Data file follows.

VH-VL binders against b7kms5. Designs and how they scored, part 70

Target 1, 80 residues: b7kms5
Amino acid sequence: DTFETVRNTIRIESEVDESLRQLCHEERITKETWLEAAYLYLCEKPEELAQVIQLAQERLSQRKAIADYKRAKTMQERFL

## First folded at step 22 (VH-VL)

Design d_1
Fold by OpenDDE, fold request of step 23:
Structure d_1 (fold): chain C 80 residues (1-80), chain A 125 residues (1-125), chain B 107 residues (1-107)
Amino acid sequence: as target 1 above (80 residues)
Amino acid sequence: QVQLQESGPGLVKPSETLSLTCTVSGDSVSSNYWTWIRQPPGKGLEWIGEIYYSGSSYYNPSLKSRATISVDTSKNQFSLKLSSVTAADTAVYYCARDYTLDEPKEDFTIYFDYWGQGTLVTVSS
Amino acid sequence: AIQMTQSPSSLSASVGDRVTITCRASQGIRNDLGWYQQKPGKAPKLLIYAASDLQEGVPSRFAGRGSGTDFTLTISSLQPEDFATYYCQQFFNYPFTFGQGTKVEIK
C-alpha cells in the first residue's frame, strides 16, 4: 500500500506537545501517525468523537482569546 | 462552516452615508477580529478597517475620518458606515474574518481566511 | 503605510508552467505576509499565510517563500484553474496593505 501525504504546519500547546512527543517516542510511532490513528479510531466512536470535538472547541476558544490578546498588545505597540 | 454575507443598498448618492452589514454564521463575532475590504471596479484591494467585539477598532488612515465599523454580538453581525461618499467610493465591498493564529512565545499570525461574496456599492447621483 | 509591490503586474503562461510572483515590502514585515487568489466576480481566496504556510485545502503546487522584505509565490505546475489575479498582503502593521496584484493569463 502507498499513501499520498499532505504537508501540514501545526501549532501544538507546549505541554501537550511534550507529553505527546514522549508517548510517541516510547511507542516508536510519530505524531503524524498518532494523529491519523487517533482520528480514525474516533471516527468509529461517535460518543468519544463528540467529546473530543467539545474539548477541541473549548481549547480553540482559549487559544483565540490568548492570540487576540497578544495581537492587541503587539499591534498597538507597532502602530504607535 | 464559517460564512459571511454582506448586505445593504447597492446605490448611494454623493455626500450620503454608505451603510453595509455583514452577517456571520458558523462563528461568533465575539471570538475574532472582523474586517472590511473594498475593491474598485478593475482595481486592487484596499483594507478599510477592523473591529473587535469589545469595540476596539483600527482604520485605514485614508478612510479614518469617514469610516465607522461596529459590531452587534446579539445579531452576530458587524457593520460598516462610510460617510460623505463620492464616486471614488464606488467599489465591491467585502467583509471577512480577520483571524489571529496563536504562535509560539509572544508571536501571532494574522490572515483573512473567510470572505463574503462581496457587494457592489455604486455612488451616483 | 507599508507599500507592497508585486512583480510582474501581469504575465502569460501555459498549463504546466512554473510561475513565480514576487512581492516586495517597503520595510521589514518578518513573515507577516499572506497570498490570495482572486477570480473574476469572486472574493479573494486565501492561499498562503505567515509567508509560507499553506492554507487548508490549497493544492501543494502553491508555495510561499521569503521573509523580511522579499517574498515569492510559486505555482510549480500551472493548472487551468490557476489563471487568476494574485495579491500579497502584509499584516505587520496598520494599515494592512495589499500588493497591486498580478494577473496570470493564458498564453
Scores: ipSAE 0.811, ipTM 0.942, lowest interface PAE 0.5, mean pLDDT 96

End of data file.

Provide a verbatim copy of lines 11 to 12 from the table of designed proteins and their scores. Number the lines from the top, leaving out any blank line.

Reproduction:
C-alpha cells in the first residue's frame, strides 16, 4: 500500500506537545501517525468523537482569546 | 462552516452615508477580529478597517475620518458606515474574518481566511 | 503605510508552467505576509499565510517563500484553474496593505 501525504504546519500547546512527543517516542510511532490513528479510531466512536470535538472547541476558544490578546498588545505597540 | 454575507443598498448618492452589514454564521463575532475590504471596479484591494467585539477598532488612515465599523454580538453581525461618499467610493465591498493564529512565545499570525461574496456599492447621483 | 509591490503586474503562461510572483515590502514585515487568489466576480481566496504556510485545502503546487522584505509565490505546475489575479498582503502593521496584484493569463 502507498499513501499520498499532505504537508501540514501545526501549532501544538507546549505541554501537550511534550507529553505527546514522549508517548510517541516510547511507542516508536510519530505524531503524524498518532494523529491519523487517533482520528480514525474516533471516527468509529461517535460518543468519544463528540467529546473530543467539545474539548477541541473549548481549547480553540482559549487559544483565540490568548492570540487576540497578544495581537492587541503587539499591534498597538507597532502602530504607535 | 464559517460564512459571511454582506448586505445593504447597492446605490448611494454623493455626500450620503454608505451603510453595509455583514452577517456571520458558523462563528461568533465575539471570538475574532472582523474586517472590511473594498475593491474598485478593475482595481486592487484596499483594507478599510477592523473591529473587535469589545469595540476596539483600527482604520485605514485614508478612510479614518469617514469610516465607522461596529459590531452587534446579539445579531452576530458587524457593520460598516462610510460617510460623505463620492464616486471614488464606488467599489465591491467585502467583509471577512480577520483571524489571529496563536504562535509560539509572544508571536501571532494574522490572515483573512473567510470572505463574503462581496457587494457592489455604486455612488451616483 | 507599508507599500507592497508585486512583480510582474501581469504575465502569460501555459498549463504546466512554473510561475513565480514576487512581492516586495517597503520595510521589514518578518513573515507577516499572506497570498490570495482572486477570480473574476469572486472574493479573494486565501492561499498562503505567515509567508509560507499553506492554507487548508490549497493544492501543494502553491508555495510561499521569503521573509523580511522579499517574498515569492510559486505555482510549480500551472493548472487551468490557476489563471487568476494574485495579491500579497502584509499584516505587520496598520494599515494592512495589499500588493497591486498580478494577473496570470493564458498564453
Scores: ipSAE 0.811, ipTM 0.942, lowest interface PAE 0.5, mean pLDDT 96